How to retrofit your home for energy efficiency
Monday, 12 March, 2018
University of Melbourne researchers have discovered how to retrofit homes to be more energy efficient, thus reducing greenhouse gas emissions and cutting electricity bills.
In Melbourne, 95% of homes were built before 2005, making them uncompliant with current energy efficiency standards and responsible for emitting 80–90% of the city’s greenhouse gas emissions. Seeking to change this, Professor Greg Foliente examined the composition of Melbourne’s housing stock over 31 government areas to determine what it would take to bring the homes up to a six-star energy rating.
“Bringing the city’s housing stock to a six-star energy rating would lead to a 73% reduction in greenhouse gas emissions and significant cuts to electricity bills,” Professor Foliente said.
“This would save the city about 2.35 TWh per year in heating and cooling.”
Writing in the Journal of Cleaner Production, Professor Foliente and his fellow researchers claimed that in order to retrofit a house to six-star standard — the minimum standard for new houses — the home owner would need to implement a range of energy-saving solutions, including draught sealing of windows, doors and chimneys; improved air vents; ceiling and wall insulation; secondary glazing; and external thermal curtains.
The researchers further admitted that the job wouldn’t be cheap, suggesting that the cost of a full energy retrofit could be in the range of $42,000–$63,000 for a typical detached house and $9000–$18,000 for a semidetached house, depending on its age. However, Professor Foliente said the investment would be worth it over time.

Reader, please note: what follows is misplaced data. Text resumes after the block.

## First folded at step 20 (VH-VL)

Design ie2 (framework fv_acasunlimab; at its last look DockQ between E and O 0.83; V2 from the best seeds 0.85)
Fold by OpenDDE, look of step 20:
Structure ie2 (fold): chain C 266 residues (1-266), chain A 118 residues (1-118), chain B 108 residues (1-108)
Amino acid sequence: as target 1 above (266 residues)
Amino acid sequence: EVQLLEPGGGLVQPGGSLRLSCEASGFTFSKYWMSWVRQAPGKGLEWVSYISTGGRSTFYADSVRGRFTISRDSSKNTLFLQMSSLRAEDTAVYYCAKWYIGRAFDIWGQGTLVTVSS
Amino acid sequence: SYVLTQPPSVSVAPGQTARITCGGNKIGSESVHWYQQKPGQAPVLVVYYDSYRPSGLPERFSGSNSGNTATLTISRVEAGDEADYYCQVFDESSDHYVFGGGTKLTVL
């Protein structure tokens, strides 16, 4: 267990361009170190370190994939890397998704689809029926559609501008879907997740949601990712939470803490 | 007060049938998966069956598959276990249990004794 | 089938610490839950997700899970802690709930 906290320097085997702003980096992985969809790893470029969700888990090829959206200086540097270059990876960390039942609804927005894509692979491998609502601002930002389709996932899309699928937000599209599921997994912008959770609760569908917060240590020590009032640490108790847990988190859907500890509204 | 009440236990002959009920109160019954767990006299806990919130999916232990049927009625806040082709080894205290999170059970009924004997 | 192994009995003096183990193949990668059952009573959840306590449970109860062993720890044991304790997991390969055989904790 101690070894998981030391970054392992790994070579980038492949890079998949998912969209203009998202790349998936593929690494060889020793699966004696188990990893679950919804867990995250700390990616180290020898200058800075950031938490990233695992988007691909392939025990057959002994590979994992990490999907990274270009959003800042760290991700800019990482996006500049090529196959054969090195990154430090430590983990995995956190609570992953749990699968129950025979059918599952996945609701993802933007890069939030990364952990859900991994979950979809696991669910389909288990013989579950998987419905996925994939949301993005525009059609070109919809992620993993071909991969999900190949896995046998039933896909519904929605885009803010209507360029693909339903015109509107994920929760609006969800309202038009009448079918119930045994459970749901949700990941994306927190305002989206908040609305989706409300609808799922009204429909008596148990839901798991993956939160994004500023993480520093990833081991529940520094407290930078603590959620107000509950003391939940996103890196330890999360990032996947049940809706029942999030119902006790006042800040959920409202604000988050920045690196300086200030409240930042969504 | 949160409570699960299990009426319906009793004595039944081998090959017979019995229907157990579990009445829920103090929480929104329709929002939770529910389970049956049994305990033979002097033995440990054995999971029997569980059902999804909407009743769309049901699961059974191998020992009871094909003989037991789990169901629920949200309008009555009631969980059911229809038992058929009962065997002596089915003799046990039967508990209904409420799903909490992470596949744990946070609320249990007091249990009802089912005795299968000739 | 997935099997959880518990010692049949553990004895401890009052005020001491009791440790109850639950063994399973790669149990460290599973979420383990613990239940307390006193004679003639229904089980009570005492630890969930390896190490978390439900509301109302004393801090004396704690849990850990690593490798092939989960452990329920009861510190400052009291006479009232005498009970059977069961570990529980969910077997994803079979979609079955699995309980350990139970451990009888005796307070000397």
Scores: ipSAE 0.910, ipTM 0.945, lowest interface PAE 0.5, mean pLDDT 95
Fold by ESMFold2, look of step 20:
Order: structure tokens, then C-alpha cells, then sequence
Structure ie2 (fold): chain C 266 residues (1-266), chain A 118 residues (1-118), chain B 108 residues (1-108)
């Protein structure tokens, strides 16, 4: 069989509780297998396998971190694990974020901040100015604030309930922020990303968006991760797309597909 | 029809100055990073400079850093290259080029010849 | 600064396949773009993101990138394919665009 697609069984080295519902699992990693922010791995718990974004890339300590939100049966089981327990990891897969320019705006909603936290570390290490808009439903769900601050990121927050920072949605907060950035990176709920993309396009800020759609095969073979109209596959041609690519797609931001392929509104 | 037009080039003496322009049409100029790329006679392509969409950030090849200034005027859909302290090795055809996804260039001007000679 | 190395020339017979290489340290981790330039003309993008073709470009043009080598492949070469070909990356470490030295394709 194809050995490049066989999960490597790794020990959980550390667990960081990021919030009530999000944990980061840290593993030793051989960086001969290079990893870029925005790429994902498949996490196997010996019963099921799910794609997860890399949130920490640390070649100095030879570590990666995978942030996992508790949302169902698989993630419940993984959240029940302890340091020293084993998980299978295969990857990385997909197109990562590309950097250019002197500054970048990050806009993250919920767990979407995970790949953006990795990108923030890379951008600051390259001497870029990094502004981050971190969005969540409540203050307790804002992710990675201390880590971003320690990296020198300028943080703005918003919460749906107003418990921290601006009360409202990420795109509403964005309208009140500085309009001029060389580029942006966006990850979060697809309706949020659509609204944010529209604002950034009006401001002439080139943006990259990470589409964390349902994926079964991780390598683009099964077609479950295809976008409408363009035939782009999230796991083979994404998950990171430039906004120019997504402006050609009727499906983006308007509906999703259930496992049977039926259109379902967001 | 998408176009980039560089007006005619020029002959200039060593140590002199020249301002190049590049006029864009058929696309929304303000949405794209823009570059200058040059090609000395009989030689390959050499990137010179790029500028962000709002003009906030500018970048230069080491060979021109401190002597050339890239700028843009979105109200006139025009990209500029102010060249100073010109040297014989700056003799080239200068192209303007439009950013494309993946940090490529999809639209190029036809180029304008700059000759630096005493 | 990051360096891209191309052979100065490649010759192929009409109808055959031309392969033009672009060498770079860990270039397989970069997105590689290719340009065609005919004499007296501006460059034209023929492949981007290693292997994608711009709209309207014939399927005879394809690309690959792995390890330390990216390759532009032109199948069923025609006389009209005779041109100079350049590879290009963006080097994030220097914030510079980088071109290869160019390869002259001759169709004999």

“If home owners don’t consider retrofitting their home to improve its energy rating, they’re missing an opportunity to save money in the long run,” Professor Foliente said.
“We found that in some Melbourne suburbs it could take just nine years to recoup the costs of lifting a home’s energy rating from 1.5 stars to four stars. And it’s better to aim for an energy rating of four rather than three, or six rather than five, because the cost difference is minimal and the payback time around the same.”
Professor Foliente said retrofitting for energy efficiency could also involve relatively cheap fixes, such as improving seals around doors and windows to protect against draughts.
A pre-feasibility study has proven it is technically feasible and economically viable to store...
Melbourne researchers have discovered how to retrofit homes to be more energy efficient, thus...
DC Power Co, which aims to be the world's first crowdfunded energy retailer for solar...